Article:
With the Thanksgiving holiday summarily packed away, along with the memory of turkey and the trimmings, America moves on to the season of giving.
For all the complaints of the commercialization of the Christmas holiday, in the land of plenty, we’re very good at giving. We open our hearts and wallets, especially, this time of year, when the disparity between the haves and have-nots is set in such stark relief.
Compassion and decency — and, sure, some guilt — compel many of us to do a little more to provide a bit of comfort and joy even if just for a day.
My office, like many other offices and businesses during the holiday season, is geared up with bins and signs for the collection of donations of food and toys.
But as is often the case, that’s the easy part. There’s work involved in works of charity. Bill Christian, longtime point man for the Columbia Gas Control Group toy drive, says no sooner have they distributed gifts to children than they begin planning for the next Christmas campaign.
When Bill retired from Columbia a few years ago, his colleagues wondered who was going to fill his shoes in organizing their annual effort. Luckily, he let them off the hook and chose to continue to help them help Santa.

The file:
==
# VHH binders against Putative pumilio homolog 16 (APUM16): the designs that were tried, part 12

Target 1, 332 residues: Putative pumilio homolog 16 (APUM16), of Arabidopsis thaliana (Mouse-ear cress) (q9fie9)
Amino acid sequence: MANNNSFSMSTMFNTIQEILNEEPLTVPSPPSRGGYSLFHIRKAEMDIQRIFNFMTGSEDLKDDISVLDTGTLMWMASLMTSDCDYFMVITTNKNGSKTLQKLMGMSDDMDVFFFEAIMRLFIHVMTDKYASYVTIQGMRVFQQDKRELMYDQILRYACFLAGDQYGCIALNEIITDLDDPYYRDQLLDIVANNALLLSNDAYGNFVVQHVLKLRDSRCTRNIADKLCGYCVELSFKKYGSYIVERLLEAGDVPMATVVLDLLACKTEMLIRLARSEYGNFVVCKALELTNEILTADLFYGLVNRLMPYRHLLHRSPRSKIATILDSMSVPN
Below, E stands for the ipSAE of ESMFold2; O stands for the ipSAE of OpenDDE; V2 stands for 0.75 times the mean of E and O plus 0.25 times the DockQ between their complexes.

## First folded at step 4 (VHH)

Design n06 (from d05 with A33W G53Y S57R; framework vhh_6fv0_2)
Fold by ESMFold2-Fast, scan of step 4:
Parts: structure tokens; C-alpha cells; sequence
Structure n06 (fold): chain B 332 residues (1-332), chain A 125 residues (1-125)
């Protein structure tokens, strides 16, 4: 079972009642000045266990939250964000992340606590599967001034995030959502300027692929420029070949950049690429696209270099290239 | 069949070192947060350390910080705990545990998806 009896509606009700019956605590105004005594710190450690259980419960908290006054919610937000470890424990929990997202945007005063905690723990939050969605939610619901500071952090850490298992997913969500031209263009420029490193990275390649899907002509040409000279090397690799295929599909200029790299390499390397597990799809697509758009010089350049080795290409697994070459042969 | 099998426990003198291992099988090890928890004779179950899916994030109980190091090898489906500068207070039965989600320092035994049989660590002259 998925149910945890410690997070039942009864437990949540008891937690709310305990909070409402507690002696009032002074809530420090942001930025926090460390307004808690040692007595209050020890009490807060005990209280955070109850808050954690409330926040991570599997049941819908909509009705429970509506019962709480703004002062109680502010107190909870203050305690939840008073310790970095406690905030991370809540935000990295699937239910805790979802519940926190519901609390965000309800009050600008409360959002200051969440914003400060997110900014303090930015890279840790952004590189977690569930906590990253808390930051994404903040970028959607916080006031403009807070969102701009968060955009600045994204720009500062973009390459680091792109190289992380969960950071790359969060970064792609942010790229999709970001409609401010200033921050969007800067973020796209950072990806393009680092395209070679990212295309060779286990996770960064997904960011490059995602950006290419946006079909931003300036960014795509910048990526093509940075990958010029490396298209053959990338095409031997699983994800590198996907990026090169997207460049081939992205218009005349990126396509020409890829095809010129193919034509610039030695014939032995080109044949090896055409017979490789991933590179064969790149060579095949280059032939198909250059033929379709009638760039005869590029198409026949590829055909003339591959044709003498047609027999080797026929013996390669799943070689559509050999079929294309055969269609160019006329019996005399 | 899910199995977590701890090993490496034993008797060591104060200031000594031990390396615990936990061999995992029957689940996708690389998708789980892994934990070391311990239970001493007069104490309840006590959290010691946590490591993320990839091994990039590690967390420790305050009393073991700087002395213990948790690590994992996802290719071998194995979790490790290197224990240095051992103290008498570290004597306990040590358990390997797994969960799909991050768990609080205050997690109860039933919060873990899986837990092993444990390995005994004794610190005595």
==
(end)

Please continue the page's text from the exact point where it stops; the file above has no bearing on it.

Bill’s situation is not dissimilar to the challenges I’ve seen with organizations that count on contributions from volunteers — tall on work but short on workers. The best are tireless champions who get plaques in their honor when their years of service are over. The rest of us flame out after a couple of years, wrung out by high demand and little help to pick up the slack.
It’s kind of a vicious circle: There’s such a lack of volunteers that, when a helpful hand comes along, it’s set upon with a laundry list of tasks so daunting that, when they’re complete, the helpful hand pulls back — and the list grows daunting again.
There’s no doubt, money goes a long way to helping organizations help others. Frequently, it’s the best way to give assistance to those in need. But by the same token, if time is money, consider the value of a couple of hours of your week.
Volunteering your time for worthwhile causes, like feeding the hungry and housing the homeless, lend your hands to those with the most urgent need of your help. But there’s also the stuff that feeds our hearts and souls: comforting the sick, supporting the arts or coaching a sport.
Lord knows, my family’s been the beneficiary of some wonderful volunteers: soccer and track coaches, Sunday school teachers, student dance and arts instructors — all blessed with the patience of Job.
My wife and I, in turn, do our best to impress upon our children the value of helping others. Some days we do it better than others.
That said, as a person who never seems to find enough hours in a day and remains chronically tired, I am loath to part with my time. But in a group setting, as the saying goes, many hands make light work. My church’s hospitality committee cranks out pancake breakfasts and religious education lunches by dint of sheer numbers. Losing myself in that collective could be the next way to lend what skills I possess to do the Lord’s work.
It doesn’t have to be right now and it doesn’t have to be all at once. But how about in the New Year? Start with an hour a month. Maybe, as the season of giving gets into high gear, you might consider giving that gift which is dear indeed — your time.